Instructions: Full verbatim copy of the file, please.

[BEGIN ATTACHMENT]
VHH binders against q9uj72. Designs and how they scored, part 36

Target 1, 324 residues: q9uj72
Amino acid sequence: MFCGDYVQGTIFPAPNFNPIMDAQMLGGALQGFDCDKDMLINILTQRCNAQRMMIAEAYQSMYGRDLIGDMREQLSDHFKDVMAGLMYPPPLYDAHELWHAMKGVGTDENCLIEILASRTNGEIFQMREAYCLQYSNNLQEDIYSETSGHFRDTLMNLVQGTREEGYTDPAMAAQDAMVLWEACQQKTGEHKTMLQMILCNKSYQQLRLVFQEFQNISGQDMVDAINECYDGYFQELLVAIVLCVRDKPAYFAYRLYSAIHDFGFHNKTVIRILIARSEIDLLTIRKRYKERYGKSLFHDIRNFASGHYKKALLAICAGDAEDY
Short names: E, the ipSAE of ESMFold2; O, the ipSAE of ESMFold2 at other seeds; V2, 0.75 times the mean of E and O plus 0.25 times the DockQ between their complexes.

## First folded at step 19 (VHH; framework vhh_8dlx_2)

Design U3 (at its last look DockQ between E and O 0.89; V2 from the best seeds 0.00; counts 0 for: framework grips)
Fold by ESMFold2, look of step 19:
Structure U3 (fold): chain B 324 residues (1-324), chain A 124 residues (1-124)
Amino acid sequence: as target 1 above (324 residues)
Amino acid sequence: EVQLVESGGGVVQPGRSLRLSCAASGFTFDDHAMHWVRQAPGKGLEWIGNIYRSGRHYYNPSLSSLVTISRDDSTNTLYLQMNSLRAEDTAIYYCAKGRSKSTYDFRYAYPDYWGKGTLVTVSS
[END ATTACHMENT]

VHH binders against q9uj72. Designs and how they scored, part 36

Target 1, 324 residues: q9uj72
Amino acid sequence: MFCGDYVQGTIFPAPNFNPIMDAQMLGGALQGFDCDKDMLINILTQRCNAQRMMIAEAYQSMYGRDLIGDMREQLSDHFKDVMAGLMYPPPLYDAHELWHAMKGVGTDENCLIEILASRTNGEIFQMREAYCLQYSNNLQEDIYSETSGHFRDTLMNLVQGTREEGYTDPAMAAQDAMVLWEACQQKTGEHKTMLQMILCNKSYQQLRLVFQEFQNISGQDMVDAINECYDGYFQELLVAIVLCVRDKPAYFAYRLYSAIHDFGFHNKTVIRILIARSEIDLLTIRKRYKERYGKSLFHDIRNFASGHYKKALLAICAGDAEDY
Short names: E, the ipSAE of ESMFold2; O, the ipSAE of ESMFold2 at other seeds; V2, 0.75 times the mean of E and O plus 0.25 times the DockQ between their complexes.

## First folded at step 19 (VHH; framework vhh_8dlx_2)

Design U3 (at its last look DockQ between E and O 0.89; V2 from the best seeds 0.00; counts 0 for: framework grips)
Fold by ESMFold2, look of step 19:
Structure U3 (fold): chain B 324 residues (1-324), chain A 124 residues (1-124)
Amino acid sequence: as target 1 above (324 residues)
Amino acid sequence: EVQLVESGGGVVQPGRSLRLSCAASGFTFDDHAMHWVRQAPGKGLEWIGNIYRSGRHYYNPSLSSLVTISRDDSTNTLYLQMNSLRAEDTAIYYCAKGRSKSTYDFRYAYPDYWGKGTLVTVSS